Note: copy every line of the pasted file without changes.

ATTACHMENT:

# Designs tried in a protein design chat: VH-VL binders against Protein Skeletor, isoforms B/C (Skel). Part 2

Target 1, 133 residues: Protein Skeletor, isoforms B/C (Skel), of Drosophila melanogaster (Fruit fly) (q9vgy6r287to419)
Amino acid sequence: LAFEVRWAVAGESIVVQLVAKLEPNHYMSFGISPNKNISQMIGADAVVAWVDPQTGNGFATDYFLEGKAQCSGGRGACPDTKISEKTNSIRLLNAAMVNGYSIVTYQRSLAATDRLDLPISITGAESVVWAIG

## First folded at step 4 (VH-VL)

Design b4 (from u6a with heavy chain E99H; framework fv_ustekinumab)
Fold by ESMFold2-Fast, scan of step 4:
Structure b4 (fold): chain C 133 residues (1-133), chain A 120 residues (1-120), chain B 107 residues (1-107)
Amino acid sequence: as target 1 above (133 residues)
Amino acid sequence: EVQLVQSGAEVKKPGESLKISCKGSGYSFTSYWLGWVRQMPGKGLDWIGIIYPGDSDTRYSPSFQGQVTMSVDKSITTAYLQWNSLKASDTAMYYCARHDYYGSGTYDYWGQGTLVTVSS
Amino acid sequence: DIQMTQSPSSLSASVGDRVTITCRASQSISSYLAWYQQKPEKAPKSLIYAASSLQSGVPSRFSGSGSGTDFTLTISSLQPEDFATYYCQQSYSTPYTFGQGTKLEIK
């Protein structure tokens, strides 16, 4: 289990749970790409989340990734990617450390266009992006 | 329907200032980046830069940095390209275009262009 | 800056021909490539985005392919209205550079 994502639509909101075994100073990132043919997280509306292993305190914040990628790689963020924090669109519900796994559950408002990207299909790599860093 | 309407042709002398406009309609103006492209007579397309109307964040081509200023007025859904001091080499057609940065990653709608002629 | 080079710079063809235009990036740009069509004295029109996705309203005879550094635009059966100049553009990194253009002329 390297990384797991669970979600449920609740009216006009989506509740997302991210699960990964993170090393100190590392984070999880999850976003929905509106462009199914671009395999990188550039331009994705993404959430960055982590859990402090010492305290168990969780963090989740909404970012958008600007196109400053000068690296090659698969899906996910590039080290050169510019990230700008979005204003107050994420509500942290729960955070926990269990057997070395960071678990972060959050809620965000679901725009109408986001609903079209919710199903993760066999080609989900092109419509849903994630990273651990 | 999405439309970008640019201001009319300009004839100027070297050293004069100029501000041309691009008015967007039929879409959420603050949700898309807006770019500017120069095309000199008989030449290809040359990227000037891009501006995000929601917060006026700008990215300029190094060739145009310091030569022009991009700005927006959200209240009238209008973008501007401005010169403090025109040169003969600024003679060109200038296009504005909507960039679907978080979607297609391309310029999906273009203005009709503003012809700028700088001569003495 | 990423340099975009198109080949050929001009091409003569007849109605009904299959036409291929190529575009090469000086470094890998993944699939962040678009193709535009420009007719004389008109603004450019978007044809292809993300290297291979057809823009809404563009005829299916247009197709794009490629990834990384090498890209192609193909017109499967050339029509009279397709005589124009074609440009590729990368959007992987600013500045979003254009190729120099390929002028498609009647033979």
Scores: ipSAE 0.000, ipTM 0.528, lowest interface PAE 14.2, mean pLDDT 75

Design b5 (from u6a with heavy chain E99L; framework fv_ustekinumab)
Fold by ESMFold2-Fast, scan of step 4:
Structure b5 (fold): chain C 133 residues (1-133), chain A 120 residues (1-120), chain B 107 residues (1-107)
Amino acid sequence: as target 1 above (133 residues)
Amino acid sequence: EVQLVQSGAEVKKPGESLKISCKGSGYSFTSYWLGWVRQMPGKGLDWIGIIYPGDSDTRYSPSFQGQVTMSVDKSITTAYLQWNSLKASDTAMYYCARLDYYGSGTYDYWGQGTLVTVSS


# Designs tried in a protein design chat: VH-VL binders against Protein Skeletor, isoforms B/C (Skel). Part 2

Target 1, 133 residues: Protein Skeletor, isoforms B/C (Skel), of Drosophila melanogaster (Fruit fly) (q9vgy6r287to419)
Amino acid sequence: LAFEVRWAVAGESIVVQLVAKLEPNHYMSFGISPNKNISQMIGADAVVAWVDPQTGNGFATDYFLEGKAQCSGGRGACPDTKISEKTNSIRLLNAAMVNGYSIVTYQRSLAATDRLDLPISITGAESVVWAIG

## First folded at step 4 (VH-VL)

Design b4 (from u6a with heavy chain E99H; framework fv_ustekinumab)
Fold by ESMFold2-Fast, scan of step 4:
Structure b4 (fold): chain C 133 residues (1-133), chain A 120 residues (1-120), chain B 107 residues (1-107)
Amino acid sequence: as target 1 above (133 residues)
Amino acid sequence: EVQLVQSGAEVKKPGESLKISCKGSGYSFTSYWLGWVRQMPGKGLDWIGIIYPGDSDTRYSPSFQGQVTMSVDKSITTAYLQWNSLKASDTAMYYCARHDYYGSGTYDYWGQGTLVTVSS
Amino acid sequence: DIQMTQSPSSLSASVGDRVTITCRASQSISSYLAWYQQKPEKAPKSLIYAASSLQSGVPSRFSGSGSGTDFTLTISSLQPEDFATYYCQQSYSTPYTFGQGTKLEIK
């Protein structure tokens, strides 16, 4: 289990749970790409989340990734990617450390266009992006 | 329907200032980046830069940095390209275009262009 | 800056021909490539985005392919209205550079 994502639509909101075994100073990132043919997280509306292993305190914040990628790689963020924090669109519900796994559950408002990207299909790599860093 | 309407042709002398406009309609103006492209007579397309109307964040081509200023007025859904001091080499057609940065990653709608002629 | 080079710079063809235009990036740009069509004295029109996705309203005879550094635009059966100049553009990194253009002329 390297990384797991669970979600449920609740009216006009989506509740997302991210699960990964993170090393100190590392984070999880999850976003929905509106462009199914671009395999990188550039331009994705993404959430960055982590859990402090010492305290168990969780963090989740909404970012958008600007196109400053000068690296090659698969899906996910590039080290050169510019990230700008979005204003107050994420509500942290729960955070926990269990057997070395960071678990972060959050809620965000679901725009109408986001609903079209919710199903993760066999080609989900092109419509849903994630990273651990 | 999405439309970008640019201001009319300009004839100027070297050293004069100029501000041309691009008015967007039929879409959420603050949700898309807006770019500017120069095309000199008989030449290809040359990227000037891009501006995000929601917060006026700008990215300029190094060739145009310091030569022009991009700005927006959200209240009238209008973008501007401005010169403090025109040169003969600024003679060109200038296009504005909507960039679907978080979607297609391309310029999906273009203005009709503003012809700028700088001569003495 | 990423340099975009198109080949050929001009091409003569007849109605009904299959036409291929190529575009090469000086470094890998993944699939962040678009193709535009420009007719004389008109603004450019978007044809292809993300290297291979057809823009809404563009005829299916247009197709794009490629990834990384090498890209192609193909017109499967050339029509009279397709005589124009074609440009590729990368959007992987600013500045979003254009190729120099390929002028498609009647033979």
Scores: ipSAE 0.000, ipTM 0.528, lowest interface PAE 14.2, mean pLDDT 75

Design b5 (from u6a with heavy chain E99L; framework fv_ustekinumab)
Fold by ESMFold2-Fast, scan of step 4:
Structure b5 (fold): chain C 133 residues (1-133), chain A 120 residues (1-120), chain B 107 residues (1-107)
Amino acid sequence: as target 1 above (133 residues)
Amino acid sequence: EVQLVQSGAEVKKPGESLKISCKGSGYSFTSYWLGWVRQMPGKGLDWIGIIYPGDSDTRYSPSFQGQVTMSVDKSITTAYLQWNSLKASDTAMYYCARLDYYGSGTYDYWGQGTLVTVSS